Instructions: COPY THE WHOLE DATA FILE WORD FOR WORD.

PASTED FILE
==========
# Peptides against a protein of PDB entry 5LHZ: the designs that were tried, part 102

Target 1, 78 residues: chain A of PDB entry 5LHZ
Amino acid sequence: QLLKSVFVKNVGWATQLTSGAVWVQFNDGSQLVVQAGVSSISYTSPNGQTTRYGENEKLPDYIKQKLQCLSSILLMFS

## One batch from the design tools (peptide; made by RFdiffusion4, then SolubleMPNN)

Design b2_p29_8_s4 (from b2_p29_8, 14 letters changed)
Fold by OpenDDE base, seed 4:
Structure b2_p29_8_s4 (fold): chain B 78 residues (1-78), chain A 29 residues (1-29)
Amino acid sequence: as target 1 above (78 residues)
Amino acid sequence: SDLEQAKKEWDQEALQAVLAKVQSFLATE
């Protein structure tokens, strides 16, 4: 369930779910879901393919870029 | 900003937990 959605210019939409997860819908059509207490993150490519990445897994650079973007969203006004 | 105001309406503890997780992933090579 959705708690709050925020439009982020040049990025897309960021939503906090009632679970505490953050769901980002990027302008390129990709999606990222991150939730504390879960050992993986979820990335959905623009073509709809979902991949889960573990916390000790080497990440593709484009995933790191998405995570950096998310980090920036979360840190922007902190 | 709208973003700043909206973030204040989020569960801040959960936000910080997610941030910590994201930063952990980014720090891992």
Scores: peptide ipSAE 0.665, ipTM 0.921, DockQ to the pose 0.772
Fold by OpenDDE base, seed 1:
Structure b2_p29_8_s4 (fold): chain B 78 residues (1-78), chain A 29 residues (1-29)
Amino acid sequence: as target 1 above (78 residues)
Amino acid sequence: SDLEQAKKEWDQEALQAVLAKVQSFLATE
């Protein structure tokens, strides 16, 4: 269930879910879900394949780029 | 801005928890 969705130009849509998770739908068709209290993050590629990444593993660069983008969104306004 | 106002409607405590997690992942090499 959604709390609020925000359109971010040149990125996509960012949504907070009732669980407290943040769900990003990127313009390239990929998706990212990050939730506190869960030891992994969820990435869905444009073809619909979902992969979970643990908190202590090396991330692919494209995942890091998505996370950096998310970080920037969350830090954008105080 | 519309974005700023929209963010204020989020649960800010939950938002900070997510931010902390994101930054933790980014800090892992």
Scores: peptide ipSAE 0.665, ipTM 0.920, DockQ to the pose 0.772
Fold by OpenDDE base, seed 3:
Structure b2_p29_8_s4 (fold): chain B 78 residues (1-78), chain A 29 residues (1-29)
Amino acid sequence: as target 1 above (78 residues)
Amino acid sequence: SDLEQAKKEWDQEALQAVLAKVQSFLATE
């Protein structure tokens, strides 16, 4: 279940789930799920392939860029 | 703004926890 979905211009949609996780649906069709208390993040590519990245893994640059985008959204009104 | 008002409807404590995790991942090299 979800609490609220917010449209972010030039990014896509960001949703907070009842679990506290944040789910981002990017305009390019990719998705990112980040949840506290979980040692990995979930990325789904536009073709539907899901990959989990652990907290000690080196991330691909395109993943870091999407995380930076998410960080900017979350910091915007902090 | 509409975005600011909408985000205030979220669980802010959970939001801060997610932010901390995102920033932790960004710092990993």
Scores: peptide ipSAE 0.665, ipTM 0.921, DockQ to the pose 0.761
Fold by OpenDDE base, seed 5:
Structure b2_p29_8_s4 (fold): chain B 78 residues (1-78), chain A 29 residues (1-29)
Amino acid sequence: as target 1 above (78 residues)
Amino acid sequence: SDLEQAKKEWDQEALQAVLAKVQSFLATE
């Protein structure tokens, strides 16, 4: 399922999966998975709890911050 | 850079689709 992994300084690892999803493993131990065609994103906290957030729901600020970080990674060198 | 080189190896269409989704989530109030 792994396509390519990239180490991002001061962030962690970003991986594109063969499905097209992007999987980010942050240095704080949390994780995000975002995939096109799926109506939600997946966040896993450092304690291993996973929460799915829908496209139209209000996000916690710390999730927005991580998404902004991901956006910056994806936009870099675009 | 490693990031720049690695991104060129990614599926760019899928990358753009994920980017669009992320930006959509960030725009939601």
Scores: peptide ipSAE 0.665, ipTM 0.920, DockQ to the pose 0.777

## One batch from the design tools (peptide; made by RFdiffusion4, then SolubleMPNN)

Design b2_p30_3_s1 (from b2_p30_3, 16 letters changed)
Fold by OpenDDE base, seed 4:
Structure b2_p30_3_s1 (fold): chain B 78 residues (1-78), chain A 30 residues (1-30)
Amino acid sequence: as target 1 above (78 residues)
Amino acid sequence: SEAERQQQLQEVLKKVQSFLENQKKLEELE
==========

# Peptides against a protein of PDB entry 5LHZ: the designs that were tried, part 102

Target 1, 78 residues: chain A of PDB entry 5LHZ
Amino acid sequence: QLLKSVFVKNVGWATQLTSGAVWVQFNDGSQLVVQAGVSSISYTSPNGQTTRYGENEKLPDYIKQKLQCLSSILLMFS

## One batch from the design tools (peptide; made by RFdiffusion4, then SolubleMPNN)

Design b2_p29_8_s4 (from b2_p29_8, 14 letters changed)
Fold by OpenDDE base, seed 4:
Structure b2_p29_8_s4 (fold): chain B 78 residues (1-78), chain A 29 residues (1-29)
Amino acid sequence: as target 1 above (78 residues)
Amino acid sequence: SDLEQAKKEWDQEALQAVLAKVQSFLATE
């Protein structure tokens, strides 16, 4: 369930779910879901393919870029 | 900003937990 959605210019939409997860819908059509207490993150490519990445897994650079973007969203006004 | 105001309406503890997780992933090579 959705708690709050925020439009982020040049990025897309960021939503906090009632679970505490953050769901980002990027302008390129990709999606990222991150939730504390879960050992993986979820990335959905623009073509709809979902991949889960573990916390000790080497990440593709484009995933790191998405995570950096998310980090920036979360840190922007902190 | 709208973003700043909206973030204040989020569960801040959960936000910080997610941030910590994201930063952990980014720090891992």
Scores: peptide ipSAE 0.665, ipTM 0.921, DockQ to the pose 0.772
Fold by OpenDDE base, seed 1:
Structure b2_p29_8_s4 (fold): chain B 78 residues (1-78), chain A 29 residues (1-29)
Amino acid sequence: as target 1 above (78 residues)
Amino acid sequence: SDLEQAKKEWDQEALQAVLAKVQSFLATE
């Protein structure tokens, strides 16, 4: 269930879910879900394949780029 | 801005928890 969705130009849509998770739908068709209290993050590629990444593993660069983008969104306004 | 106002409607405590997690992942090499 959604709390609020925000359109971010040149990125996509960012949504907070009732669980407290943040769900990003990127313009390239990929998706990212990050939730506190869960030891992994969820990435869905444009073809619909979902992969979970643990908190202590090396991330692919494209995942890091998505996370950096998310970080920037969350830090954008105080 | 519309974005700023929209963010204020989020649960800010939950938002900070997510931010902390994101930054933790980014800090892992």
Scores: peptide ipSAE 0.665, ipTM 0.920, DockQ to the pose 0.772
Fold by OpenDDE base, seed 3:
Structure b2_p29_8_s4 (fold): chain B 78 residues (1-78), chain A 29 residues (1-29)
Amino acid sequence: as target 1 above (78 residues)
Amino acid sequence: SDLEQAKKEWDQEALQAVLAKVQSFLATE
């Protein structure tokens, strides 16, 4: 279940789930799920392939860029 | 703004926890 979905211009949609996780649906069709208390993040590519990245893994640059985008959204009104 | 008002409807404590995790991942090299 979800609490609220917010449209972010030039990014896509960001949703907070009842679990506290944040789910981002990017305009390019990719998705990112980040949840506290979980040692990995979930990325789904536009073709539907899901990959989990652990907290000690080196991330691909395109993943870091999407995380930076998410960080900017979350910091915007902090 | 509409975005600011909408985000205030979220669980802010959970939001801060997610932010901390995102920033932790960004710092990993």
Scores: peptide ipSAE 0.665, ipTM 0.921, DockQ to the pose 0.761
Fold by OpenDDE base, seed 5:
Structure b2_p29_8_s4 (fold): chain B 78 residues (1-78), chain A 29 residues (1-29)
Amino acid sequence: as target 1 above (78 residues)
Amino acid sequence: SDLEQAKKEWDQEALQAVLAKVQSFLATE
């Protein structure tokens, strides 16, 4: 399922999966998975709890911050 | 850079689709 992994300084690892999803493993131990065609994103906290957030729901600020970080990674060198 | 080189190896269409989704989530109030 792994396509390519990239180490991002001061962030962690970003991986594109063969499905097209992007999987980010942050240095704080949390994780995000975002995939096109799926109506939600997946966040896993450092304690291993996973929460799915829908496209139209209000996000916690710390999730927005991580998404902004991901956006910056994806936009870099675009 | 490693990031720049690695991104060129990614599926760019899928990358753009994920980017669009992320930006959509960030725009939601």
Scores: peptide ipSAE 0.665, ipTM 0.920, DockQ to the pose 0.777

## One batch from the design tools (peptide; made by RFdiffusion4, then SolubleMPNN)

Design b2_p30_3_s1 (from b2_p30_3, 16 letters changed)
Fold by OpenDDE base, seed 4:
Structure b2_p30_3_s1 (fold): chain B 78 residues (1-78), chain A 30 residues (1-30)
Amino acid sequence: as target 1 above (78 residues)
Amino acid sequence: SEAERQQQLQEVLKKVQSFLENQKKLEELE